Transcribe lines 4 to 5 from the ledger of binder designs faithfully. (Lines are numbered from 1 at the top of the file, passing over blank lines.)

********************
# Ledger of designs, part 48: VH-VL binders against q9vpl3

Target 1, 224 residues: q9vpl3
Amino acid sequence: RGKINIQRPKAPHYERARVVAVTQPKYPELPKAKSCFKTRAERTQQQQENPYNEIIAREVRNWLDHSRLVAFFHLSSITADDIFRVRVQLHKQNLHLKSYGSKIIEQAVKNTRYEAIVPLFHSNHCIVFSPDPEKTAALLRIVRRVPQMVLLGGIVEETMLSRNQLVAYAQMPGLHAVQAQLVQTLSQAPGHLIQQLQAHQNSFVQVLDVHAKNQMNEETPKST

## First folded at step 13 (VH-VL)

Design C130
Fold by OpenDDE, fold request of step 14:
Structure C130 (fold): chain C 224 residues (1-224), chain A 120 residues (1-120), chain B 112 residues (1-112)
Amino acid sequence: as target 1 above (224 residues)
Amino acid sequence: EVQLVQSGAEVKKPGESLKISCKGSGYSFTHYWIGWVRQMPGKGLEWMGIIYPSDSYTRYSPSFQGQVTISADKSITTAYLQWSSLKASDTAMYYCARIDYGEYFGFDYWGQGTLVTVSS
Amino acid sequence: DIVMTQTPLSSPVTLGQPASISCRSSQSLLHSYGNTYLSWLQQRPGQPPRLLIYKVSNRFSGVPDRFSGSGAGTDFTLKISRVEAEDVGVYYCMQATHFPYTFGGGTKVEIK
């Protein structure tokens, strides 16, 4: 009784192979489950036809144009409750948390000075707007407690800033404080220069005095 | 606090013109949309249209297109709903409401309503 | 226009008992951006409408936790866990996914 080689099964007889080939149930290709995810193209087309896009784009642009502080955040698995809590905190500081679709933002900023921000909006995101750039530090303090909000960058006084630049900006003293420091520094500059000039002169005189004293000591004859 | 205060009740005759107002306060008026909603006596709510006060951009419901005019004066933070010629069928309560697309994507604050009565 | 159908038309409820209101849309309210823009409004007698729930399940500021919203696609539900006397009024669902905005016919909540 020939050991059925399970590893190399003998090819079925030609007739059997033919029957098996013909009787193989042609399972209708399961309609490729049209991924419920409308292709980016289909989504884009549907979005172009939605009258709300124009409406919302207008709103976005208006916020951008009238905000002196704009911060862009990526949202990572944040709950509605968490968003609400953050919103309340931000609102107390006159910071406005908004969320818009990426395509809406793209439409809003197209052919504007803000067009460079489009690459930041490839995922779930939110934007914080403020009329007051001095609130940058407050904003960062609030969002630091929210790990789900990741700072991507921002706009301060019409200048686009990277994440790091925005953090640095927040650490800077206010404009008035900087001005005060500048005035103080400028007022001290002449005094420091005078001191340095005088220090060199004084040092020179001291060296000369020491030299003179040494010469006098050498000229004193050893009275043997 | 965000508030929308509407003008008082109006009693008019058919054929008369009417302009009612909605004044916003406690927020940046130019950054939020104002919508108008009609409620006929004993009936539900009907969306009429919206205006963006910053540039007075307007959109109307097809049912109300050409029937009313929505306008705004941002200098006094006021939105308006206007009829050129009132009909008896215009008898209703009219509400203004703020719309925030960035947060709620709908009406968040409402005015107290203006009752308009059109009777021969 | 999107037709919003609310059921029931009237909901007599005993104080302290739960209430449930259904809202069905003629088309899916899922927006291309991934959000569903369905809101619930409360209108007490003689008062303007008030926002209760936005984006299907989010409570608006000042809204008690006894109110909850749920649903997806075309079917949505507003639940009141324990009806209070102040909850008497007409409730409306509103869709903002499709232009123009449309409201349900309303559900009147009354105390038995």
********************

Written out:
## First folded at step 13 (VH-VL)

Design C130